Anglicans urged to respond to need of Roma people

By on October 1, 2008

Roma people, commonly called Gypsies, are often confined to makeshift housing on the outskirts of small villages throughout Eastern Europe. They are considered, even by those who have very little, as outcasts.

Highlighting the gravity of the situation of Roma people of Europe, Hindus have strongly urged the Archbishop of Canterbury, Rowan D. Williams, to immediately come up with a white paper on their plight.

Rajan Zed, acclaimed Hindu and Indo-American leader, says that Roma people (also known as Gypsies) are facing blatant injustice and discrimination right under Archbishop Williams’s nose in Europe. Mr. Zed said that, being one of the top religious leaders in the world, it was a moral obligation of the Archbishop of Canterbury to come out in support of this largest minority of people within Europe and work to stop human rights violations suffered by Roma, who numbered around 10 million and were the most disadvantaged.

“Moreover, since the Archbishop of Canterbury enjoys a strong influence in United Kingdom and various other parts of the world, his office is the right forum to publish this authoritative paper addressing the problems of Roma people and listing the solutions, action program and implementation schedule”, Mr. Zed argued.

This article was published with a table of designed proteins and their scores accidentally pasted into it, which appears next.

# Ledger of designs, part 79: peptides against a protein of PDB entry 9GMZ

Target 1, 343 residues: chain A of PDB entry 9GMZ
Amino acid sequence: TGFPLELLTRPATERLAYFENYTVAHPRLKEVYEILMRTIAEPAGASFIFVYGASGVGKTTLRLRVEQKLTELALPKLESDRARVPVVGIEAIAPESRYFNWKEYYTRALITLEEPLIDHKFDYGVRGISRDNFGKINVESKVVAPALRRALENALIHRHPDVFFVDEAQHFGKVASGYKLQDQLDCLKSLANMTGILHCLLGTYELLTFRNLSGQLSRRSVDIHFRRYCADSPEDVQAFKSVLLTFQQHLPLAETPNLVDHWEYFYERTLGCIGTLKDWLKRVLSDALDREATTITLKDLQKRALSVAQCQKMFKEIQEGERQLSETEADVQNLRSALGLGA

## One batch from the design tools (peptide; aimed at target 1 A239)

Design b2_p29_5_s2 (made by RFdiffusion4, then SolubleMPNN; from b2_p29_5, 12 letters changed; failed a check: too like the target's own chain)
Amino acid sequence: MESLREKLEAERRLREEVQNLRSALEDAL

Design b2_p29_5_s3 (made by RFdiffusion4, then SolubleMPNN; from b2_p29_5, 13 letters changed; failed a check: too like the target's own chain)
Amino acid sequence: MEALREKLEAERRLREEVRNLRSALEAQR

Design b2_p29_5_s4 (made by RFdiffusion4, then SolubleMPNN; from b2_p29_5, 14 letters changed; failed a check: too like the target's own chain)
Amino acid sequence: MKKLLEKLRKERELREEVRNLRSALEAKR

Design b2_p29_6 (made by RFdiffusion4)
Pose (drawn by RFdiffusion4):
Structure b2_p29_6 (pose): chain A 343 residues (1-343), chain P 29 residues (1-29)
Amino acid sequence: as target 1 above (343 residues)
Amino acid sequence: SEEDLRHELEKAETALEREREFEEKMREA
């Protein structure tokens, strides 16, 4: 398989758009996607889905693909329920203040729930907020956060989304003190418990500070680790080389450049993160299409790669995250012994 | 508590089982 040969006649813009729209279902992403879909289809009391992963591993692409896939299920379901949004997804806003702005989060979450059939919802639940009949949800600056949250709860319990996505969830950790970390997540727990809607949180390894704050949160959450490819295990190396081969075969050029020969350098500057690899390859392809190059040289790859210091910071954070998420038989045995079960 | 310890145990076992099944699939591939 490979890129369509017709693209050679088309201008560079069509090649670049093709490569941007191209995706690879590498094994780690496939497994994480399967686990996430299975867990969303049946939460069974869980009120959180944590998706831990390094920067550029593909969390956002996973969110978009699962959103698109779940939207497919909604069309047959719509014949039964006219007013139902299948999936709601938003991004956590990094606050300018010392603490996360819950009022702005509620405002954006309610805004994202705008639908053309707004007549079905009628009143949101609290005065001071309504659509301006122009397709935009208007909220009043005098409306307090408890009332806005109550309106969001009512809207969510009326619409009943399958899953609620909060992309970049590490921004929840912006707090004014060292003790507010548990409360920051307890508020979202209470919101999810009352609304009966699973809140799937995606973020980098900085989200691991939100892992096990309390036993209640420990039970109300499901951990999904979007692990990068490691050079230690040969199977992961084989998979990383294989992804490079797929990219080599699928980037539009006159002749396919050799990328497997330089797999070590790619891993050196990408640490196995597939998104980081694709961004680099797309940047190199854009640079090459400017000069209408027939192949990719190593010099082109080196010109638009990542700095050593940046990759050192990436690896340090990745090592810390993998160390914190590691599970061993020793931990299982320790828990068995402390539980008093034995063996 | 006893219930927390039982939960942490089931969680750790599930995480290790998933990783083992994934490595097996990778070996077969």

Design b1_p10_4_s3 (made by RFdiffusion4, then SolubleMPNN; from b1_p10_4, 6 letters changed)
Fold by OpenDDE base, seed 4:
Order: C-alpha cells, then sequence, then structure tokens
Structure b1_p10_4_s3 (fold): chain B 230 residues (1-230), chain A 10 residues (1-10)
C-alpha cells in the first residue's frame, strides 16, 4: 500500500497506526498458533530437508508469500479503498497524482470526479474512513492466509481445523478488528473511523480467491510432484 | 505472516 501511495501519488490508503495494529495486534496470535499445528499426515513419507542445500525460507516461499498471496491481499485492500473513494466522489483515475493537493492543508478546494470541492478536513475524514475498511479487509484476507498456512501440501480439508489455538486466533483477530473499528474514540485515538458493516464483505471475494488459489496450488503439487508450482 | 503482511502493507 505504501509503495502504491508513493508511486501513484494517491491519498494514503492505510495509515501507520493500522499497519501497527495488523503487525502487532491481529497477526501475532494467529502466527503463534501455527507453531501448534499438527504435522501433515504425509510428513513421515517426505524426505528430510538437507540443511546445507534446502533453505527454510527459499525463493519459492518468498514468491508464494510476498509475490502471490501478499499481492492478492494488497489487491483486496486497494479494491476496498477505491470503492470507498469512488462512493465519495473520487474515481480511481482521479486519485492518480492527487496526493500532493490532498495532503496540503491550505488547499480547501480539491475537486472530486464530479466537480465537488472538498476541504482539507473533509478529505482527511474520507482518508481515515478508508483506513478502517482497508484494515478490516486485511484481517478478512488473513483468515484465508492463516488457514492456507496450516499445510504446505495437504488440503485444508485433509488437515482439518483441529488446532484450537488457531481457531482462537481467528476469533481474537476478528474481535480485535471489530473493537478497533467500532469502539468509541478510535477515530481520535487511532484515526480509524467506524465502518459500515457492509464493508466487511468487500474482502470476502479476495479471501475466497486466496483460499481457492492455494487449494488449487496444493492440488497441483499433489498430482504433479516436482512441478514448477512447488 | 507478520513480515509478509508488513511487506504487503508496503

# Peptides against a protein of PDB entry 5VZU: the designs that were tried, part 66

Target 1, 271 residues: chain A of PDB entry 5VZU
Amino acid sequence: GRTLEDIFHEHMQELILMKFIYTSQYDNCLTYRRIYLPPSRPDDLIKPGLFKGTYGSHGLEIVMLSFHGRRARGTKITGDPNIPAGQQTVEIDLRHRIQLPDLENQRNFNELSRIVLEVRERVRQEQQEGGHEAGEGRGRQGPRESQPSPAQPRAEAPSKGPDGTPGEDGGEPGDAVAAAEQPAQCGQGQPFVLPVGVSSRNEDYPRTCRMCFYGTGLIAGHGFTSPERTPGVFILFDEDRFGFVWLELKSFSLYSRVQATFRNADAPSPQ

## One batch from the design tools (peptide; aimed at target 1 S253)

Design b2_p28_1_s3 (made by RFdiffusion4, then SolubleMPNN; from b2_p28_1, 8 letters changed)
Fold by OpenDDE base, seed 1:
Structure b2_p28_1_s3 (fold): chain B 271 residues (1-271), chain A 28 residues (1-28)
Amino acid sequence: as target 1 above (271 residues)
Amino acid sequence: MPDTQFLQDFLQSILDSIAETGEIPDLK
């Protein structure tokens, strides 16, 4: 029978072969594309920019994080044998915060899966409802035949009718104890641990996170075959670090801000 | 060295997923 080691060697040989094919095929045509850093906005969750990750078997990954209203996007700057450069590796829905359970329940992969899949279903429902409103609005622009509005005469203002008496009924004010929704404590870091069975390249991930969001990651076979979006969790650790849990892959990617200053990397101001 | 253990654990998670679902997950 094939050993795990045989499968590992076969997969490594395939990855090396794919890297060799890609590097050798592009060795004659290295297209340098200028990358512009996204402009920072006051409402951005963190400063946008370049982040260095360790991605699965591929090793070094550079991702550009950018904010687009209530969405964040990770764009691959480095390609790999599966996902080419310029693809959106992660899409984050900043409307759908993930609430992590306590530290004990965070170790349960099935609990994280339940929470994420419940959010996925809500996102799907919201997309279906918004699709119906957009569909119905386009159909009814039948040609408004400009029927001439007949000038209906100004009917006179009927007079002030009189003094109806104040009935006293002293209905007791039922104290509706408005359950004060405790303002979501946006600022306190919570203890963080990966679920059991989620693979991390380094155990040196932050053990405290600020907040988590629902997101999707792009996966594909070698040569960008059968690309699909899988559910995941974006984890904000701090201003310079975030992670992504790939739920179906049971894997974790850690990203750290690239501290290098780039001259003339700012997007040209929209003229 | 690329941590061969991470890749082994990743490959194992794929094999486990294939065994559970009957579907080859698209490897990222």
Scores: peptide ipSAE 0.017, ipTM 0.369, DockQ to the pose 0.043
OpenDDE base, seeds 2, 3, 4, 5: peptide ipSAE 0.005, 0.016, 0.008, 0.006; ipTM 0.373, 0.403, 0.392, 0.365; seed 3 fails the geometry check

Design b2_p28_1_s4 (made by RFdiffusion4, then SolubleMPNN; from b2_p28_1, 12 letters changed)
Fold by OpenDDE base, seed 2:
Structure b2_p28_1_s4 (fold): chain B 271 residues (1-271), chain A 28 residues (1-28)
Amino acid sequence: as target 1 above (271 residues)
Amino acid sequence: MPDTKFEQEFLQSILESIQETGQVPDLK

Mr. Zed, who is the president of Universal Society of Hinduism, says that Roma live in deep poverty. Many of their children study in segregated schools offering inferior quality education and many do not attend school at all.

He said inclusion and integration programs need to be launched immediately, providing the Roma people with better health and education, better economic opportunities, and better sources of empowerment and participation. Governments must also expand their access to preschool education and let their children attend mainstream schools. Effectively utilizing the Roma workforce can bring unexpected economic gains to Europe, Mr. Zed says.

 Mr. Zed says that, in addition to the Archbishop of Canterbury, all world religions, denominations and religious leaders should come out in support of the cause of this distinct ethnic and cultural group because “religion teaches us to help the helpless.”                  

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